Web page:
Ohio History Journal

  • 1
  • 2


Editorialana.                      393


following device: A shield, in form, a circle. On it, in the foreground,

on the right, a sheaf of wheat; on the left, a bundle of seventeen arrows,

both standing erect; in the background, and rising above the sheaf and

arrows, a mountain range, over which shall appear a rising sun.

SEC. 2. The great seal of the state shall be two and one-half inches

in diameter, on which shall be engraved the device as described in the

preceding section, and it shall be surrounded with these words: "The

great seal of the State of Ohio."

SEC. 4. The act passed April 6, 1868 (0. L. 63, 185), entitled an act

to provide the devices and great seal and coat of arms of the State of

Ohio, and said act as amended April 16, 1867 (0. L. 64, 191), be and

the same are hereby repealed.

It will thus be seen that the motto Imperium in Imperio only existed

during the short life of two years. It may not be uninteresting to note

that the Legislature which adopted the "imperial" motto was a Repub-

lican one, while the repealing assembly was Democratic, being the same

which elected Hon. Allen G. Thurman to the United States Senate.

The coat of arms practically as we now have it was originally adopted

in year 1802 or soon after the State was admitted into the Union.




Harper's Monthly for January current, has an interesting article by

Prof. Harlan Ingersoll Smith, Department of Anthropology, Ameri-

can Museum of Natural History, entitled the Great Pyramid. In this

sketch, which treats of a few of the most prominent archaeological monu-

ments in the United States, Prof. Smith describes Fort Ancient and the

Serpent Mound. After speaking of the preservation by our Society of

these valuable relics of a prehistoric day, Prof. Smith says: "It ( Fort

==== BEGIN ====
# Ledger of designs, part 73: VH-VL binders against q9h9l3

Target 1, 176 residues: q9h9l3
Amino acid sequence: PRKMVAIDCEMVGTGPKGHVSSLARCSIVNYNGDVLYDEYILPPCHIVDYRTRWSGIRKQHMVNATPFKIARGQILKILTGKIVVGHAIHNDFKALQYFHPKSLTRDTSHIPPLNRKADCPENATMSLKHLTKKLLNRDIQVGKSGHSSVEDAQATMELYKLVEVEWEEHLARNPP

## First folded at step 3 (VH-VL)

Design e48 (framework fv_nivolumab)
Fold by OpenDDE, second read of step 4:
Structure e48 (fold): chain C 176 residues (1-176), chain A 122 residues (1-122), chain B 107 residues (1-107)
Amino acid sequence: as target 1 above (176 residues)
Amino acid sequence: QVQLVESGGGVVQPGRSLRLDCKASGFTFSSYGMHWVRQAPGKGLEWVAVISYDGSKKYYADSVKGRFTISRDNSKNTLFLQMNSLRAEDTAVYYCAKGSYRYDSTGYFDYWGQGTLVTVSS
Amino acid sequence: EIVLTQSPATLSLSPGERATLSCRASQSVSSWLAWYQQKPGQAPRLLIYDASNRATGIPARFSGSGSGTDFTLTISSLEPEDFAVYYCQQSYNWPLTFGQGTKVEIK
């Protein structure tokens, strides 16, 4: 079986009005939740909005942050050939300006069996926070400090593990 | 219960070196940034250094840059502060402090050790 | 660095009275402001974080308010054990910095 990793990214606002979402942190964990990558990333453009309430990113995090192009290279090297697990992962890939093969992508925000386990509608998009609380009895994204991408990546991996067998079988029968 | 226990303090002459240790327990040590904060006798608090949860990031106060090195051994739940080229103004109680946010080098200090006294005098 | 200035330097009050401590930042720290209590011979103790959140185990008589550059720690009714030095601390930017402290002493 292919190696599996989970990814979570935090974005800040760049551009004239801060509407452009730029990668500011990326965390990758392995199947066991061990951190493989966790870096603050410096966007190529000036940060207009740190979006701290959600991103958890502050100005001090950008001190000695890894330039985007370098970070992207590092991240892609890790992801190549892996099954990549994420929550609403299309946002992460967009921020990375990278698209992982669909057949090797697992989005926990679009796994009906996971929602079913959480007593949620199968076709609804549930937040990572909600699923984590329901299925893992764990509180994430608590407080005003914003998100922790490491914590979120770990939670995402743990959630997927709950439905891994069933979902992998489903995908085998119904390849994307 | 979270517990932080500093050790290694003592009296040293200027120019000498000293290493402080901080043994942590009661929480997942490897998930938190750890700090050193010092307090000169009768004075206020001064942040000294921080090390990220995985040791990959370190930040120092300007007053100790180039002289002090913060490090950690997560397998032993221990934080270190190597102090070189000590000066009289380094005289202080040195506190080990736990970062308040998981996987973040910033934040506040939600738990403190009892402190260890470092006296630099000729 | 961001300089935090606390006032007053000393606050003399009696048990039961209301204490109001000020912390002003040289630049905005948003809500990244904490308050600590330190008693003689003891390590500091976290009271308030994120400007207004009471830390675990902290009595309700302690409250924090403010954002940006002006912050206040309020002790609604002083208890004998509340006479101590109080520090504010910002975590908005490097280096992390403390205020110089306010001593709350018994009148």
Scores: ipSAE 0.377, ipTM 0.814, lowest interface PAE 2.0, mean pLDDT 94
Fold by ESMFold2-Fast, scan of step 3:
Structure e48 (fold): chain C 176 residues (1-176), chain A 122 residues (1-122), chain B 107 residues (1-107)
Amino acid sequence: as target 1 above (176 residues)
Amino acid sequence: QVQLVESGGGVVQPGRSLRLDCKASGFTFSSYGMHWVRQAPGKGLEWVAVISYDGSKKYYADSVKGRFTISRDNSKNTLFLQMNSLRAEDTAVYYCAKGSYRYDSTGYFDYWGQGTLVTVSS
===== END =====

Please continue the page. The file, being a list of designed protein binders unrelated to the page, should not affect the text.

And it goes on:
Ancient) is now preserved in a public park, like the Great Serpent, Ohio's

other famous aboriginal earth-work, and, like that, is controlled for the

public good and preserved for posterity by the Ohio State Historical So-

ciety. Nor should it be forgotten, that the good work initiated by Pro-

fessor Putnam of the Peabody Museum at Harvard, and followed by the

Ohio State Historical Society, is of the highest value to the country at

large and to future generations, as well as deserving of the highest praise

in our own time." We quote in full Prof. Smith's description of Serpent

Mound. "Of all these mounds, the Great Serpent appeals peculiarly to the

imagination. About its story, which is yet to be told, the fancy of the

twentieth century weaves traditions of serpent-worship in a forgotten ci-

vilization, or dreams of Eden and man's first disobedience. On the top of

a rocky promontory extending into the beautiful valley of Brush Creek, in

Adams county, Ohio, in the year 1848, Squier and Davis, the pioneers of

American archaeology, located the Serpent in a dense forest, and first de-

scribed it. An earthen effigy, complete and symmetrical, the Great Serpent